Wherewith to checr bim in the winter time. The loneliest place we have among the clouds.
Thus talking of that Peasant, we approached And She who dwells with me, whom I have loved
Close to the spot where with bis rod and line With such communion, that no place on earth
He stood alone; whereat he turned his head Can ever be a solilude to me,
To greet us—and we saw a Man woru down Hath to this lonely Summit given my Name.
By sickness, gaunt and lean, with supken cheeks
And wasted limbs, his legs so long and lean A NAXROW Girdle of rough stones and crags,
That for my single self I looked at them, A rude and natural causeway, inter posed
Forgetful of the body they sustained.l'etween the water and a winding slope
Too weak co labour in the harvest field, Of copse and thicket, Icaves the eastern shore
The Man was using his best skill to gain Of Grasmere safe in its own privacy.
A pittance from the dead unfeeling lake And there, myself and two beloved Friends,
That knew not of his wants.
I will not say One calm September morning, cre the mist
What thoughts immerliately were ours, nor how llad altogether yielded to the sun,
The happy idleness of that sweet morn, Sauptered on this retired and difficult way.
With all its lovely images, was changed --Ill suits the road with one in haste, but we To serious musing and to self-reproach. Played with our time; and, as we strolled along, Nor did we fail to see within ourselves It was our occupation to observe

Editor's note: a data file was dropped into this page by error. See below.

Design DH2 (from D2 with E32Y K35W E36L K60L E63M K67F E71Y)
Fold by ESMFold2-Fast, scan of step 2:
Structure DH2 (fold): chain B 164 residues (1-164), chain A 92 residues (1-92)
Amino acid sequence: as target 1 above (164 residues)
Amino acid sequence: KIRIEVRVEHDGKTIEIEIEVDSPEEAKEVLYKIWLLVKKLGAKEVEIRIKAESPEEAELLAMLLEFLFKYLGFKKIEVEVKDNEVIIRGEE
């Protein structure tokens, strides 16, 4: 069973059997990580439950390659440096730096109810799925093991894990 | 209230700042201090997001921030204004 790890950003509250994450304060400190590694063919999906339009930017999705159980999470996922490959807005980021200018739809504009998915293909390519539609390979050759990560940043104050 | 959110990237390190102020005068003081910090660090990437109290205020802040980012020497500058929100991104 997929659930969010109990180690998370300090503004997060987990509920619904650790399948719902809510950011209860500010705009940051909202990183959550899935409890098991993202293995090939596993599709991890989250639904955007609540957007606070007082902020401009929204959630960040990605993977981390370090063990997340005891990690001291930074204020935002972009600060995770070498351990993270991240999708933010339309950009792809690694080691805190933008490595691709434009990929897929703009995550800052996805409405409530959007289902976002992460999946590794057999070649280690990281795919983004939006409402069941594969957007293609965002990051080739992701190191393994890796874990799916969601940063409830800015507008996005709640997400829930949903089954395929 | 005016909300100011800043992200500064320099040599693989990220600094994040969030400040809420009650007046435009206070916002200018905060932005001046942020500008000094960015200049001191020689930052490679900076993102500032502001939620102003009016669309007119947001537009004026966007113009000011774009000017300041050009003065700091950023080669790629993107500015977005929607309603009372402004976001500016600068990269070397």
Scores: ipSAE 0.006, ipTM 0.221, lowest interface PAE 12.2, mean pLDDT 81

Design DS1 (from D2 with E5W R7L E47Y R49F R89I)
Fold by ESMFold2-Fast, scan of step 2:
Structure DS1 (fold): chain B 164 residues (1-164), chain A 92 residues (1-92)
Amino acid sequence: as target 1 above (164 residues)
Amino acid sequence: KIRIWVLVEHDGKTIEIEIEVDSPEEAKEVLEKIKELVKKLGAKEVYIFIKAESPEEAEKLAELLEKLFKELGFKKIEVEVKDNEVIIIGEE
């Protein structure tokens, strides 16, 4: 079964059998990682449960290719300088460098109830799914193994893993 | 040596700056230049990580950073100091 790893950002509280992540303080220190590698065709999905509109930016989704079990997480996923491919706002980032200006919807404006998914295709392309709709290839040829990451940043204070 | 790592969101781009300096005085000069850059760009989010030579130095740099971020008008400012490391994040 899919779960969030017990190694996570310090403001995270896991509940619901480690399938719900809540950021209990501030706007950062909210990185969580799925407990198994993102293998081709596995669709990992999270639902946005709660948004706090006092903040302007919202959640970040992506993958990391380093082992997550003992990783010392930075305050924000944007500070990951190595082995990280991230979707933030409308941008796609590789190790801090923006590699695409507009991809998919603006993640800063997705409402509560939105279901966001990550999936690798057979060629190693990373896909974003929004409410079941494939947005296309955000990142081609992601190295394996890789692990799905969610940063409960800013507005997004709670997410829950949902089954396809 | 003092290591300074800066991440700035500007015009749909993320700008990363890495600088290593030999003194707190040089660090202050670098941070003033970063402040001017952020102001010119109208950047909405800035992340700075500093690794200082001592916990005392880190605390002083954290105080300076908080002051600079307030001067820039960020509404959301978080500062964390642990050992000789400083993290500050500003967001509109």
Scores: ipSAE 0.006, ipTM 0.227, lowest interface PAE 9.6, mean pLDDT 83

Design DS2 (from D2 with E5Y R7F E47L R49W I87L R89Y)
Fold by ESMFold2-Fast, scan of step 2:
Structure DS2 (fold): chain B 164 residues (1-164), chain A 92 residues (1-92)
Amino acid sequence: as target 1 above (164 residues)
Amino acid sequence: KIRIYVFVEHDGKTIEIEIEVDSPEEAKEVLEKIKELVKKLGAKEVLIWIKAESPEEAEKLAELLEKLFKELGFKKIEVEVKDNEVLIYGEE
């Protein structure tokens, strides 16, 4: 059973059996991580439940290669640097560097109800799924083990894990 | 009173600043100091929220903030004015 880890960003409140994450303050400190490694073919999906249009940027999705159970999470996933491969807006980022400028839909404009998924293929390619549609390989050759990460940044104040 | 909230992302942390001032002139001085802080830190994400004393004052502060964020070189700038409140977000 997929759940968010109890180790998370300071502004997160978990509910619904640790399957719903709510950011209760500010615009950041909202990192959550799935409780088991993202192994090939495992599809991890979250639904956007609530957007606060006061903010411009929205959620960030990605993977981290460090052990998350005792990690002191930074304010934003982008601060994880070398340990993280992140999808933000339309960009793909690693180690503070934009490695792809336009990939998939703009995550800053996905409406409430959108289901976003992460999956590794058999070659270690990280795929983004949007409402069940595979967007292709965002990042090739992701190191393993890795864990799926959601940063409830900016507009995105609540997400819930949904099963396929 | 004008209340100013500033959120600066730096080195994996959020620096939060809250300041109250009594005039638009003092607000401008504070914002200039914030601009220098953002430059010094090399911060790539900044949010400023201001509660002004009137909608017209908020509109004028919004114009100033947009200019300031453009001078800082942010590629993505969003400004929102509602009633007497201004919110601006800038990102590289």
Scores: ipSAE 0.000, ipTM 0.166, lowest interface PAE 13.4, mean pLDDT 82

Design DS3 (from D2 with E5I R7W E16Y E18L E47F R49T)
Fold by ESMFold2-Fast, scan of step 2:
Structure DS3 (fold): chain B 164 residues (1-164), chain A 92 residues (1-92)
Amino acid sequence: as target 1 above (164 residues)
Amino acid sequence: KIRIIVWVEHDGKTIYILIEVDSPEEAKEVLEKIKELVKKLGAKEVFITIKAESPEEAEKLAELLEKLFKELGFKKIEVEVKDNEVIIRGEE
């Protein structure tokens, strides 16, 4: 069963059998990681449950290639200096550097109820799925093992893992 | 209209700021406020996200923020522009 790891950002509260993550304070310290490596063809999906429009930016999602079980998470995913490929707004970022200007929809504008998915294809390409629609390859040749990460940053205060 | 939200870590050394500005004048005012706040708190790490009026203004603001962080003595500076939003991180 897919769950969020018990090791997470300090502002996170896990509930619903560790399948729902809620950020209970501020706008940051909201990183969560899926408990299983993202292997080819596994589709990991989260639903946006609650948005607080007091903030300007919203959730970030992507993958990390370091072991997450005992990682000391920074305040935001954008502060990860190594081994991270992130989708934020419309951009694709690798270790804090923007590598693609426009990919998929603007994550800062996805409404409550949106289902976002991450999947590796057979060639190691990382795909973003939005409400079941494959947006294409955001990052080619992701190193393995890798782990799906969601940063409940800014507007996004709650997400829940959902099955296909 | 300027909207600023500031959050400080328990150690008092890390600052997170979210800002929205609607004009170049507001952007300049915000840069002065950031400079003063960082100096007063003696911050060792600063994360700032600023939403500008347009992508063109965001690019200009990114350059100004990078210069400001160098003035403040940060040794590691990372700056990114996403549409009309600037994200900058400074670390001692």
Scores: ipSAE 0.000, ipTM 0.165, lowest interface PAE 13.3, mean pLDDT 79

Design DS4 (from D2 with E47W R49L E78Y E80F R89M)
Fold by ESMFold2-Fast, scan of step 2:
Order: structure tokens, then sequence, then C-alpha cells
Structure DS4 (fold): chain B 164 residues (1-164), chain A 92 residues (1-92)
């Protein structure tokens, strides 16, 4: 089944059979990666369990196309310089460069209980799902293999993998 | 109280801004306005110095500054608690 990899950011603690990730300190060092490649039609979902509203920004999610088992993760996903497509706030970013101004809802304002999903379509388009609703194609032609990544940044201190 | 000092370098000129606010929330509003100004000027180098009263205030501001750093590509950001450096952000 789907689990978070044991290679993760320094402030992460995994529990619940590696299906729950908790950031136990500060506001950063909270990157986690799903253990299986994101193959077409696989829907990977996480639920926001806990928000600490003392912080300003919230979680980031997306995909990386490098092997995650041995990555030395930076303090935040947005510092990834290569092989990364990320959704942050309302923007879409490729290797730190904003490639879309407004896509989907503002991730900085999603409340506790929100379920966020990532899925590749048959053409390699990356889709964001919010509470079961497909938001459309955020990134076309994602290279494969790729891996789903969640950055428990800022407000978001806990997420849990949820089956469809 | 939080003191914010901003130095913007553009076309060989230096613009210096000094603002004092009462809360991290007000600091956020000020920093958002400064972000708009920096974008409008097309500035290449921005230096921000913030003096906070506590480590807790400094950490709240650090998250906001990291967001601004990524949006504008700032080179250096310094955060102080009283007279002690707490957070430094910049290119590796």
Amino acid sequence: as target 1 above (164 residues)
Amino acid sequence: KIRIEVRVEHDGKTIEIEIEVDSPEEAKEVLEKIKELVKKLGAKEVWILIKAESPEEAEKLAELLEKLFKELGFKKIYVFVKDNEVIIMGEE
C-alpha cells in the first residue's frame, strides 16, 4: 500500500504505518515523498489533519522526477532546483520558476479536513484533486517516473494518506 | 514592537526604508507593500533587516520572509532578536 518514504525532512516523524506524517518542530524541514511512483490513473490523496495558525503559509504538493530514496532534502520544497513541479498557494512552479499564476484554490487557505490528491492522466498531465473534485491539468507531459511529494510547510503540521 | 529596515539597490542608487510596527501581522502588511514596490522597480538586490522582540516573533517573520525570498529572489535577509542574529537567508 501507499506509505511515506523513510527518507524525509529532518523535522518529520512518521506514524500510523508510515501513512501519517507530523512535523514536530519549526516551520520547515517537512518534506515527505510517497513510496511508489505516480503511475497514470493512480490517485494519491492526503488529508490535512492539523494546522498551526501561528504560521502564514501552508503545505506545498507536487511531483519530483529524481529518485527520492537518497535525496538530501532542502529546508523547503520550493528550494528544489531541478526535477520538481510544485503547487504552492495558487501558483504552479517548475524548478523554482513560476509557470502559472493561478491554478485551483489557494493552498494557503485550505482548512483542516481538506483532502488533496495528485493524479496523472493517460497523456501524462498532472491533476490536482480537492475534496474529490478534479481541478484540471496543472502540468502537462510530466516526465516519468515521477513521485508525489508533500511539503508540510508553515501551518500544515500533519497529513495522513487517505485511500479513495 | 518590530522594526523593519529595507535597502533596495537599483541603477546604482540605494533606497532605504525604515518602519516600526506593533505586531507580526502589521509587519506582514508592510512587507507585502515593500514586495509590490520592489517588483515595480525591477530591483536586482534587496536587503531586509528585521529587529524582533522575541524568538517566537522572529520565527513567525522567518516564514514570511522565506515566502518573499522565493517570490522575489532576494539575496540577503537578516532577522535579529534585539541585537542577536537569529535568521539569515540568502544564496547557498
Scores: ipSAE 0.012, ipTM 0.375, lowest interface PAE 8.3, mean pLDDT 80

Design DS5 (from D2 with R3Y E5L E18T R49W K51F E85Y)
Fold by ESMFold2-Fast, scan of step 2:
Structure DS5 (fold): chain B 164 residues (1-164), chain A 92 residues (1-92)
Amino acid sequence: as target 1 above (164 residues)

What need there is to be reserved in speech, Sucb objects as the waves had tossed ashore,
And temper all our thoughts with charity. Feather, or leaf, or weed, or withered bough,
- Therefore, unwilling to forget that day, Each on the other heaped, along the line
My Friend, Myself, and she who then received Of the dry wreck. And, in our vacant mood,
The same admonislımcnt, have called the place Vot seldoın did we stop to watch some luft
by a memorial name, uncouth indeed Of dandelion seed or thistle's beard,
As e'er by Mariner was given to Bay That skimmed the surface of the dead calm lake, Or Foreland, on a new-discovered coast; Suddenly halting now-a lifeless stand!
And Point RASE JUDGMENT is the Name it bears. And starting off again with freak as sudden; In all its sportive wanderings, all the while, Making report of an invisible breeze
То м. н. That was its wings, its chariot, and its horse,
Our walk was far among the ancient trees; Its playmate, rather say its moving soul.
There was no road, nor any woodman's path; ---And often, trilling with a privilege
But the thick umbrage, checking the wild growth Alike indulged to all, we paused, one now,